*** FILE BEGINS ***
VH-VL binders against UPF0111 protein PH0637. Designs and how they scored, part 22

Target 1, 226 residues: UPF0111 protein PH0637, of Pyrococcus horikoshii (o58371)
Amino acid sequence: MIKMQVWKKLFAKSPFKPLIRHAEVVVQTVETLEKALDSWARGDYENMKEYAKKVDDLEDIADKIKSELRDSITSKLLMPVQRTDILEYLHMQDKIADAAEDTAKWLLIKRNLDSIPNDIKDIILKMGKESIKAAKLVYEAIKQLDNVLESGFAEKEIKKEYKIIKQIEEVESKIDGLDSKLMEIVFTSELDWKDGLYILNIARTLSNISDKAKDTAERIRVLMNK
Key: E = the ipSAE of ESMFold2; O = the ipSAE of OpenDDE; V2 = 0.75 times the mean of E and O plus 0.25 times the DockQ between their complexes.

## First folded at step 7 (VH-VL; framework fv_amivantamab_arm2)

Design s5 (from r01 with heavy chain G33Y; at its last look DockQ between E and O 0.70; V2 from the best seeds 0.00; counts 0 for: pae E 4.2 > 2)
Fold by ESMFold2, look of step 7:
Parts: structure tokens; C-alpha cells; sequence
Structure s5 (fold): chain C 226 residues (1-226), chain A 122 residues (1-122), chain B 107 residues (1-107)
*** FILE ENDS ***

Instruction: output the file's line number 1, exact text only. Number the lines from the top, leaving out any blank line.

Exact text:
VH-VL binders against UPF0111 protein PH0637. Designs and how they scored, part 22